by Ben Eppard

Anyone who knows me well, knows that I am an enthusiastic gardener. I spent my boyhood on a farm and to this day my family keeps a large garden at my grandmother’s house where we grow essentially all the vegetables we need for the year. Now for the past six and a half years, I’ve worked to promote student service at Madison House. In that role I use the word “volunteer” many many times each day, but in the garden this word has a different context.

A volunteer is a plant that sprouts all on its own without any work from the gardener. Many farmers plow them under, but my family can tell you that I am crazy about volunteers. I’ve hoed crooked rows and rearranged garden plans to make room for these mischievous plants. Not because they grow the way I would have done it, but because they grow all on their own, asking nothing but a little space and occasional training. In return the volunteer produces fruit. As a gardener this brings me great joy.

A few times over the years – since my definition of volunteer was broadened by Madison House – I’ve thought how our community partners and program staff experience that same joy. Last night I watched as Jennifer Walker, Madison House’s talented Director of Programs, began training next year’ s Head Program Directors. I thought about the many volunteers I’ve been privileged to watch grow. I’m grateful for the many staff and board members who have worked alongside me, and I am excited for the next season.

May we all make room to volunteer and find that same joy.

Ben Eppard departs Madison House at the end of this month. He’s going on tour in support of  a recent album and working on a book concept. More on Ben’s successor Victoria Long in the next newsletter.

by Jennifer Walker

Madison House is proud to introduce the new Head Program Directors for 2014-2015! Twenty students were chosen by their peers as the Head Program Directors for next year through a competitive selection process to lead one of Madison House’s nineteen volunteer service programs:

Housing Improvement - Morgan Matson (CLAS ’16), from Fairfax, Virginia, is a Biochemistry major with a minor in Biology. Aside from her love all things housing improvement, she also works under Doc. Cafiso in his Biophysical lab located in the Chemistry department.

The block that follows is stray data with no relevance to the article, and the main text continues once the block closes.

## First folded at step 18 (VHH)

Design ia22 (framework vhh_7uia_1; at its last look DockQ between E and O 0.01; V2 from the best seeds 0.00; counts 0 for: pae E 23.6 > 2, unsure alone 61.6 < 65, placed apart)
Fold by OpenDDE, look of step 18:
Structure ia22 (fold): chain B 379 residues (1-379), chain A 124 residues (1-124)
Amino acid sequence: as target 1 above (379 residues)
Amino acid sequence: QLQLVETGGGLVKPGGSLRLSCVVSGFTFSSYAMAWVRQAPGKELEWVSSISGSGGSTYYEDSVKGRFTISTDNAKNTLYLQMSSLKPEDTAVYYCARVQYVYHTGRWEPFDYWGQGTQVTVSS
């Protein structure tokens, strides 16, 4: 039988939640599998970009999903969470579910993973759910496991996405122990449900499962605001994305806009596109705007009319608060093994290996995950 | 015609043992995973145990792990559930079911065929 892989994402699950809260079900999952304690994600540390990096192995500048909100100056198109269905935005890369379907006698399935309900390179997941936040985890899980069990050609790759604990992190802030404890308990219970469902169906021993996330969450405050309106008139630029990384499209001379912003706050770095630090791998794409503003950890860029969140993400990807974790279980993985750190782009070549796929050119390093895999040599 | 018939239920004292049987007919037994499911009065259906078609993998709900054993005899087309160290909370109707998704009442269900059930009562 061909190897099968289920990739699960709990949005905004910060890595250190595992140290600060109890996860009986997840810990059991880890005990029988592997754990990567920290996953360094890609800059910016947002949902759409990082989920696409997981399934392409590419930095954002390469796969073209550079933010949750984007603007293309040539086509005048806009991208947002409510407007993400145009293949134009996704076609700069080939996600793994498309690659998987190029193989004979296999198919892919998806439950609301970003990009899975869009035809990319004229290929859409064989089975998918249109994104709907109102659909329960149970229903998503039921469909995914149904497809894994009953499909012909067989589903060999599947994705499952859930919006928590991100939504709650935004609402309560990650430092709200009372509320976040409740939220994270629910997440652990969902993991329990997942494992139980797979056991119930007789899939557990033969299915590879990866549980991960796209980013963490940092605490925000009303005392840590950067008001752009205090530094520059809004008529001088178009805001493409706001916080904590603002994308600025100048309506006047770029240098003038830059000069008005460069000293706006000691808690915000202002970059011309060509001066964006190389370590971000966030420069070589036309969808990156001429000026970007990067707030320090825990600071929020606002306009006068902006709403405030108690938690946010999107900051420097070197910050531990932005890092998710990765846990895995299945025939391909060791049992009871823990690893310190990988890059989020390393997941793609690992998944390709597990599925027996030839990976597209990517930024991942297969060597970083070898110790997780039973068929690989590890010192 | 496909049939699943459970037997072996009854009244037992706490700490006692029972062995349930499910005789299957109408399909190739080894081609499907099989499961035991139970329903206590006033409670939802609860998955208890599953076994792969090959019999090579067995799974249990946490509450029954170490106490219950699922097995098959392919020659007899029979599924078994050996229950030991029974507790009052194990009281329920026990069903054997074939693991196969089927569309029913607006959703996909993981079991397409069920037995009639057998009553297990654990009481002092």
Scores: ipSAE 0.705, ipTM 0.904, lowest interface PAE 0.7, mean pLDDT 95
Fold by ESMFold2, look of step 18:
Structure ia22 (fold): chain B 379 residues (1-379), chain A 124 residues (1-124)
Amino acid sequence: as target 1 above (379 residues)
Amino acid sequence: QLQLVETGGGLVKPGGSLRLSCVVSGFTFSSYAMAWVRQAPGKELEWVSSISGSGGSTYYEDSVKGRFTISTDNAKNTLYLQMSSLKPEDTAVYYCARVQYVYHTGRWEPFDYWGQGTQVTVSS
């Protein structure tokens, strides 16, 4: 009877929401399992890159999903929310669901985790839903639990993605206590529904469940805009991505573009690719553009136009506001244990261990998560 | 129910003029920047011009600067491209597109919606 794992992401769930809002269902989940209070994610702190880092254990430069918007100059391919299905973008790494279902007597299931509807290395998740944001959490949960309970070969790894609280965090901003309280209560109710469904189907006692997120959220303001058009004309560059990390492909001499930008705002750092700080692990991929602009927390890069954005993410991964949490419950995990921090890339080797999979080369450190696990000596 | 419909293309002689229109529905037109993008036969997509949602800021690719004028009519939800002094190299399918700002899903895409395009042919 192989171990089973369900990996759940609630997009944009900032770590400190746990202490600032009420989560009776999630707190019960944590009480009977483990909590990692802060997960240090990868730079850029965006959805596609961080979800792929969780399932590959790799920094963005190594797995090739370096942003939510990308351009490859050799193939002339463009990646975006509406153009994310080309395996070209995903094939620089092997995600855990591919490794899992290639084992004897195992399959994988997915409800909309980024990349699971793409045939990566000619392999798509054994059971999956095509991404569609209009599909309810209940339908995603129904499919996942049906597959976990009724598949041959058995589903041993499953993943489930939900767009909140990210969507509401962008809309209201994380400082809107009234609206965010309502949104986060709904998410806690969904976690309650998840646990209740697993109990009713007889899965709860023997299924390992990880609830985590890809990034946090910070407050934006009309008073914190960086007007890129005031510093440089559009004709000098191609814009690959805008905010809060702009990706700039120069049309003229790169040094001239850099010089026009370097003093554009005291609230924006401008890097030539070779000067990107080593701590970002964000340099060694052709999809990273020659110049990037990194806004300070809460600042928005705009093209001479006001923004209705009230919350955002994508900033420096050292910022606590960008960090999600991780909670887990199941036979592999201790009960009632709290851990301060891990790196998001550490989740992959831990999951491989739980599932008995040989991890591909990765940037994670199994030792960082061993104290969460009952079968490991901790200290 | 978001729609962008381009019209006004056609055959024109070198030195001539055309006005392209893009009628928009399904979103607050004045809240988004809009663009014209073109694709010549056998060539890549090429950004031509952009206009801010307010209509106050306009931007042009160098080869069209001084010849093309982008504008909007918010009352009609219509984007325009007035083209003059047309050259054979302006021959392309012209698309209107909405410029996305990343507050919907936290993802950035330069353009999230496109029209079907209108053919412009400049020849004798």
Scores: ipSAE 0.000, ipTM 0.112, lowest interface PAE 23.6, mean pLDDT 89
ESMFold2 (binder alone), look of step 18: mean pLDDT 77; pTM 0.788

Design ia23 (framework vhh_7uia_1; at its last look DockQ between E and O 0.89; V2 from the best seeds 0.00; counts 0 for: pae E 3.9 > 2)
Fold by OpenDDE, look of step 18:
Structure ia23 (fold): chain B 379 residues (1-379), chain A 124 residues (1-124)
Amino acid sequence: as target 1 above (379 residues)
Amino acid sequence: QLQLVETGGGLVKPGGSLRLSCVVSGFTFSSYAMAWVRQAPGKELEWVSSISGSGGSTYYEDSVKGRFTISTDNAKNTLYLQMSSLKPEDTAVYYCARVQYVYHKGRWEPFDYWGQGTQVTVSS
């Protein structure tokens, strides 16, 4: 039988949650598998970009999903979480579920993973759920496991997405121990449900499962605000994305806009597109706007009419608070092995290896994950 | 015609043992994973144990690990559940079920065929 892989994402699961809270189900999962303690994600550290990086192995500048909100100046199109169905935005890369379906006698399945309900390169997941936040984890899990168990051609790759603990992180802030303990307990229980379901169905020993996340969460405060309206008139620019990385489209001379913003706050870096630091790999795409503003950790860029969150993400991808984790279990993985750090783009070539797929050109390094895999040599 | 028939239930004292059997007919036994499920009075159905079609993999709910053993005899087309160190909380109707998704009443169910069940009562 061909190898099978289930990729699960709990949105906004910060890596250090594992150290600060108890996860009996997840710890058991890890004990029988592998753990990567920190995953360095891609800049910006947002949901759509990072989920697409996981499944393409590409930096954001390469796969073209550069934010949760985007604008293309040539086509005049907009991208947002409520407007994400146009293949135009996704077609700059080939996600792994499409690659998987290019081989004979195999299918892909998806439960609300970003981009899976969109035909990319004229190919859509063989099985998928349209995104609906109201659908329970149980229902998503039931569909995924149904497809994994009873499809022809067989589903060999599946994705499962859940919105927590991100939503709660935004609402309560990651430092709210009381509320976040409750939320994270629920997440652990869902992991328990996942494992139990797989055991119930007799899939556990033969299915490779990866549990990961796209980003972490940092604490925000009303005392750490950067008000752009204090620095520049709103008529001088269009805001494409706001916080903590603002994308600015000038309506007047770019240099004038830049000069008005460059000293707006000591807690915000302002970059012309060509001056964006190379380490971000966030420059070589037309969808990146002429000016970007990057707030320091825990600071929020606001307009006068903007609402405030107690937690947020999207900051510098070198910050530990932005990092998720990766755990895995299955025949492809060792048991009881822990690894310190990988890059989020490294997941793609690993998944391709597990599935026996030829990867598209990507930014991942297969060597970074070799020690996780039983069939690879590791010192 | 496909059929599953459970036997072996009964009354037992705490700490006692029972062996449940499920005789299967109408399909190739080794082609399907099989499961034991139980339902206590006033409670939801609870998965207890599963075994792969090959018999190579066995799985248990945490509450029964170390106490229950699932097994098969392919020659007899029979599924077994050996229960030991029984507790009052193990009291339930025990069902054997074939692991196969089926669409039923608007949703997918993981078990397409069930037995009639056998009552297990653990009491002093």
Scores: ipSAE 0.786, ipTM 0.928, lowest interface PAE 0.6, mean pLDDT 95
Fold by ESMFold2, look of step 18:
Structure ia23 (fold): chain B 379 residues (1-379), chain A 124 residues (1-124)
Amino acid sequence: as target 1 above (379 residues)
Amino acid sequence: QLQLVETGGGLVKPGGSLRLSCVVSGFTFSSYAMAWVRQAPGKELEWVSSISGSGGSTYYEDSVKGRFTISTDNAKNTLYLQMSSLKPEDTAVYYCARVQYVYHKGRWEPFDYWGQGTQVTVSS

PLAY: After School ActivitiesZack Bartee (COMM ’15), from Oak Hill, Virginia, is a Commerce and Economics major who began volunteering with Madison House at the Hope Center during the first semester of his first year. Before becoming HPD of PLAY, he served as the first PD of the PB&J Fund at Madison House. He is also the Cavalier Daily Sports Editor, the Econ Club Tutoring Chair, and ‘Hoo Crew’s Orange Passport Chair.
Recreational TherapyLindsay Ardiff (CLAS ’16), from Richmond, is a hopeful Human Biology and Studio Art major who has been involved with Madison House since her first semester at UVA. Currently, she enjoys volunteering with Adopt-a-Grandparent and serving as a Program Director for Special Olympics in Recreational Therapy.  Lindsay is also involved in independent research through UVA’s Biology department, Jefferson Public Citizens, and on the weekends, serving really tasty food at Lemongrass on the Corner.
Youth MentoringRachel Ford-Fink (SEAS ’15) is a Civil Engineering major from Houston, TX. She has been volunteering with Madison House for three years and currently serves as Program Director for the Virginia Discovery Museum. Aside from her involvement in Madison House, she is a part of Alpha Phi Omega, Alternative Spring Break, American Society of Civil Engineers and performs research with the civil department.
TutoringAshley Dustin (CLAS ’15) is a Media Studies and Psychology major from Richmond, Virginia. Ashley has been volunteering with the Tutoring program since her first year and is so excited to be HPD. Aside from Madison House, Ashley enjoys volunteering with the coed service fraternity Alpha Phi Omega, taking piano lessons and participating in Reformed University Fellowship (RUF) large group and small group.